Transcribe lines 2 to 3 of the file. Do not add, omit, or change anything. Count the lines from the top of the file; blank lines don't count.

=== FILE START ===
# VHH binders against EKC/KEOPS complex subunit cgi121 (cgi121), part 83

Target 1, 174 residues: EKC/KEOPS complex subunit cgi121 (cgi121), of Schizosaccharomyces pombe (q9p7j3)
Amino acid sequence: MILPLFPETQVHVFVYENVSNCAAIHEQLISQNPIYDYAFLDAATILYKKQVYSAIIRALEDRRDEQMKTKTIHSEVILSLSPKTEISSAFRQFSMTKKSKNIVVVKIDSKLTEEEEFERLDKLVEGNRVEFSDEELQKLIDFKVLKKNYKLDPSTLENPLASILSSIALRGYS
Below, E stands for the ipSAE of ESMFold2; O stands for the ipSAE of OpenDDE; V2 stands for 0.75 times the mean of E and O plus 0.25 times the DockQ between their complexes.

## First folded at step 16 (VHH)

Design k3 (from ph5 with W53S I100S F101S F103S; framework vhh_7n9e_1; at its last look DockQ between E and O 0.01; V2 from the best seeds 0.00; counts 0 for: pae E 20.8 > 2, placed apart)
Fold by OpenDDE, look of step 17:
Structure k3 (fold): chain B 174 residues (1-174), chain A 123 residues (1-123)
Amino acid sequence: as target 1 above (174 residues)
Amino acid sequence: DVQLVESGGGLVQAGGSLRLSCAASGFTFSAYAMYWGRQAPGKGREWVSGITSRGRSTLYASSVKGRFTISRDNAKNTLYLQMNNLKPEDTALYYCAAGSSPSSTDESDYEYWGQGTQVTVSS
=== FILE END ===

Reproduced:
Target 1, 174 residues: EKC/KEOPS complex subunit cgi121 (cgi121), of Schizosaccharomyces pombe (q9p7j3)
Amino acid sequence: MILPLFPETQVHVFVYENVSNCAAIHEQLISQNPIYDYAFLDAATILYKKQVYSAIIRALEDRRDEQMKTKTIHSEVILSLSPKTEISSAFRQFSMTKKSKNIVVVKIDSKLTEEEEFERLDKLVEGNRVEFSDEELQKLIDFKVLKKNYKLDPSTLENPLASILSSIALRGYS